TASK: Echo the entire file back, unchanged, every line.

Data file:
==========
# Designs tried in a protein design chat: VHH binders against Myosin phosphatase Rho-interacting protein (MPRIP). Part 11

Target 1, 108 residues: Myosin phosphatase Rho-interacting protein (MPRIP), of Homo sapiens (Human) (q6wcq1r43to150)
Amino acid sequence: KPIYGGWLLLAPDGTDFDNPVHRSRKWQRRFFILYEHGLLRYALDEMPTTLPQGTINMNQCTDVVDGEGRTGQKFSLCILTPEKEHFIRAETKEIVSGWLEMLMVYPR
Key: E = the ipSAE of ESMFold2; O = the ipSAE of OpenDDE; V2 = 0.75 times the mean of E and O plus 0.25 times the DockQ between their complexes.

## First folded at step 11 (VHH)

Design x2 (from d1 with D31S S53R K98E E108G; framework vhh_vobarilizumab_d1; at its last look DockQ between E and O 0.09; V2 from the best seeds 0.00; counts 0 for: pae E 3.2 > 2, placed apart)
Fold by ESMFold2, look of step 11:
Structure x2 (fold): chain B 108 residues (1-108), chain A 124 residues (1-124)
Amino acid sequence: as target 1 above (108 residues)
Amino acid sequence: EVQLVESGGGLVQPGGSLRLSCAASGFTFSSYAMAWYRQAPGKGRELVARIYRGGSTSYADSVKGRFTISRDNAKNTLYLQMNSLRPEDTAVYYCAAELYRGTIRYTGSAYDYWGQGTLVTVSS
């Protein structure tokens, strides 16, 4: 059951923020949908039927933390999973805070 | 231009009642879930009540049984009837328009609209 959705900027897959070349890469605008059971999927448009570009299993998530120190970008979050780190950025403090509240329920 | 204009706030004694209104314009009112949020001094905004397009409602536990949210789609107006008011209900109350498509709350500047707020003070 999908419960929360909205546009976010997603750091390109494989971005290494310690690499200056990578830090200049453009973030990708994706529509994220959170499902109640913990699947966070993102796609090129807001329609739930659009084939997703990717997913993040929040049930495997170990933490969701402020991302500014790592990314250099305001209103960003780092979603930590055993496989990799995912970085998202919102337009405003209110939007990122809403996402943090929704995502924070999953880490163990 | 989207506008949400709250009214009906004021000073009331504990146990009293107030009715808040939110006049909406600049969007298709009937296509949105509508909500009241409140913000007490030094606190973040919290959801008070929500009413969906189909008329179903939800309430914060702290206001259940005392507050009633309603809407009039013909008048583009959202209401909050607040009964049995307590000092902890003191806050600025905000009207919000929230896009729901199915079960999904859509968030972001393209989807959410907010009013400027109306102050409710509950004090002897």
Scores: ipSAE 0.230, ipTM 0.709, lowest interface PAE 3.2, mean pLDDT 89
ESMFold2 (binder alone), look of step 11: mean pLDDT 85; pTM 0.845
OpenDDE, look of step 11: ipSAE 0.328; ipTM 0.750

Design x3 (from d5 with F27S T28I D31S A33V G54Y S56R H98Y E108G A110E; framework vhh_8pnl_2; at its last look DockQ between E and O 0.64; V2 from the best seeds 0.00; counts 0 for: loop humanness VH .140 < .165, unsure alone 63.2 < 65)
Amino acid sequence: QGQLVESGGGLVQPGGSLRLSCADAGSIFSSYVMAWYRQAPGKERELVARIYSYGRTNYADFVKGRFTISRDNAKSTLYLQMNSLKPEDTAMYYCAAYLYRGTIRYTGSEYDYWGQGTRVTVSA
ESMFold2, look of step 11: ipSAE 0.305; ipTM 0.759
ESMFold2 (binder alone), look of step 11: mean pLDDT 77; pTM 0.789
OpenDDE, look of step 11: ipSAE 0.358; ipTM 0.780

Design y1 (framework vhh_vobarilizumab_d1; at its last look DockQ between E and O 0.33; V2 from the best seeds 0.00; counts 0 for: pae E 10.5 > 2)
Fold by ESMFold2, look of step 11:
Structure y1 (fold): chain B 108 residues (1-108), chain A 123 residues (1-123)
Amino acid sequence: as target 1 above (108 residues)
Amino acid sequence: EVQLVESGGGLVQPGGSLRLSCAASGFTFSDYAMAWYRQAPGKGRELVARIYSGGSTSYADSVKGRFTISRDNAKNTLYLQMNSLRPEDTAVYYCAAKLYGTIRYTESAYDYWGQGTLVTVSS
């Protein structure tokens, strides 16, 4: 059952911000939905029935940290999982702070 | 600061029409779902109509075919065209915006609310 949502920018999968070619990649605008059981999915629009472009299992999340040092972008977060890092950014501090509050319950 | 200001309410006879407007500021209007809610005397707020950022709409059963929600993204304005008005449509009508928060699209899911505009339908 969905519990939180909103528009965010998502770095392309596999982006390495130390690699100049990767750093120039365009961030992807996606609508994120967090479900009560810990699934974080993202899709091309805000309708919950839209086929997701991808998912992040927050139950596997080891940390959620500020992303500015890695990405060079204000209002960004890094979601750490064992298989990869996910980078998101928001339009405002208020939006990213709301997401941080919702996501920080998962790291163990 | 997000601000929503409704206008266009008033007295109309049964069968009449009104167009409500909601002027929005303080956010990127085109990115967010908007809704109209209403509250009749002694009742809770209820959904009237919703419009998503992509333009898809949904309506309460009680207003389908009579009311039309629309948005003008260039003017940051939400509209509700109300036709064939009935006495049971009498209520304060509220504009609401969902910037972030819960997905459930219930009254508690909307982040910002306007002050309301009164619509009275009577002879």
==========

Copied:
# Designs tried in a protein design chat: VHH binders against Myosin phosphatase Rho-interacting protein (MPRIP). Part 11

Target 1, 108 residues: Myosin phosphatase Rho-interacting protein (MPRIP), of Homo sapiens (Human) (q6wcq1r43to150)
Amino acid sequence: KPIYGGWLLLAPDGTDFDNPVHRSRKWQRRFFILYEHGLLRYALDEMPTTLPQGTINMNQCTDVVDGEGRTGQKFSLCILTPEKEHFIRAETKEIVSGWLEMLMVYPR
Key: E = the ipSAE of ESMFold2; O = the ipSAE of OpenDDE; V2 = 0.75 times the mean of E and O plus 0.25 times the DockQ between their complexes.

## First folded at step 11 (VHH)

Design x2 (from d1 with D31S S53R K98E E108G; framework vhh_vobarilizumab_d1; at its last look DockQ between E and O 0.09; V2 from the best seeds 0.00; counts 0 for: pae E 3.2 > 2, placed apart)
Fold by ESMFold2, look of step 11:
Structure x2 (fold): chain B 108 residues (1-108), chain A 124 residues (1-124)
Amino acid sequence: as target 1 above (108 residues)
Amino acid sequence: EVQLVESGGGLVQPGGSLRLSCAASGFTFSSYAMAWYRQAPGKGRELVARIYRGGSTSYADSVKGRFTISRDNAKNTLYLQMNSLRPEDTAVYYCAAELYRGTIRYTGSAYDYWGQGTLVTVSS
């Protein structure tokens, strides 16, 4: 059951923020949908039927933390999973805070 | 231009009642879930009540049984009837328009609209 959705900027897959070349890469605008059971999927448009570009299993998530120190970008979050780190950025403090509240329920 | 204009706030004694209104314009009112949020001094905004397009409602536990949210789609107006008011209900109350498509709350500047707020003070 999908419960929360909205546009976010997603750091390109494989971005290494310690690499200056990578830090200049453009973030990708994706529509994220959170499902109640913990699947966070993102796609090129807001329609739930659009084939997703990717997913993040929040049930495997170990933490969701402020991302500014790592990314250099305001209103960003780092979603930590055993496989990799995912970085998202919102337009405003209110939007990122809403996402943090929704995502924070999953880490163990 | 989207506008949400709250009214009906004021000073009331504990146990009293107030009715808040939110006049909406600049969007298709009937296509949105509508909500009241409140913000007490030094606190973040919290959801008070929500009413969906189909008329179903939800309430914060702290206001259940005392507050009633309603809407009039013909008048583009959202209401909050607040009964049995307590000092902890003191806050600025905000009207919000929230896009729901199915079960999904859509968030972001393209989807959410907010009013400027109306102050409710509950004090002897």
Scores: ipSAE 0.230, ipTM 0.709, lowest interface PAE 3.2, mean pLDDT 89
ESMFold2 (binder alone), look of step 11: mean pLDDT 85; pTM 0.845
OpenDDE, look of step 11: ipSAE 0.328; ipTM 0.750

Design x3 (from d5 with F27S T28I D31S A33V G54Y S56R H98Y E108G A110E; framework vhh_8pnl_2; at its last look DockQ between E and O 0.64; V2 from the best seeds 0.00; counts 0 for: loop humanness VH .140 < .165, unsure alone 63.2 < 65)
Amino acid sequence: QGQLVESGGGLVQPGGSLRLSCADAGSIFSSYVMAWYRQAPGKERELVARIYSYGRTNYADFVKGRFTISRDNAKSTLYLQMNSLKPEDTAMYYCAAYLYRGTIRYTGSEYDYWGQGTRVTVSA
ESMFold2, look of step 11: ipSAE 0.305; ipTM 0.759
ESMFold2 (binder alone), look of step 11: mean pLDDT 77; pTM 0.789
OpenDDE, look of step 11: ipSAE 0.358; ipTM 0.780

Design y1 (framework vhh_vobarilizumab_d1; at its last look DockQ between E and O 0.33; V2 from the best seeds 0.00; counts 0 for: pae E 10.5 > 2)
Fold by ESMFold2, look of step 11:
Structure y1 (fold): chain B 108 residues (1-108), chain A 123 residues (1-123)
Amino acid sequence: as target 1 above (108 residues)
Amino acid sequence: EVQLVESGGGLVQPGGSLRLSCAASGFTFSDYAMAWYRQAPGKGRELVARIYSGGSTSYADSVKGRFTISRDNAKNTLYLQMNSLRPEDTAVYYCAAKLYGTIRYTESAYDYWGQGTLVTVSS
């Protein structure tokens, strides 16, 4: 059952911000939905029935940290999982702070 | 600061029409779902109509075919065209915006609310 949502920018999968070619990649605008059981999915629009472009299992999340040092972008977060890092950014501090509050319950 | 200001309410006879407007500021209007809610005397707020950022709409059963929600993204304005008005449509009508928060699209899911505009339908 969905519990939180909103528009965010998502770095392309596999982006390495130390690699100049990767750093120039365009961030992807996606609508994120967090479900009560810990699934974080993202899709091309805000309708919950839209086929997701991808998912992040927050139950596997080891940390959620500020992303500015890695990405060079204000209002960004890094979601750490064992298989990869996910980078998101928001339009405002208020939006990213709301997401941080919702996501920080998962790291163990 | 997000601000929503409704206008266009008033007295109309049964069968009449009104167009409500909601002027929005303080956010990127085109990115967010908007809704109209209403509250009749002694009742809770209820959904009237919703419009998503992509333009898809949904309506309460009680207003389908009579009311039309629309948005003008260039003017940051939400509209509700109300036709064939009935006495049971009498209520304060509220504009609401969902910037972030819960997905459930219930009254508690909307982040910002306007002050309301009164619509009275009577002879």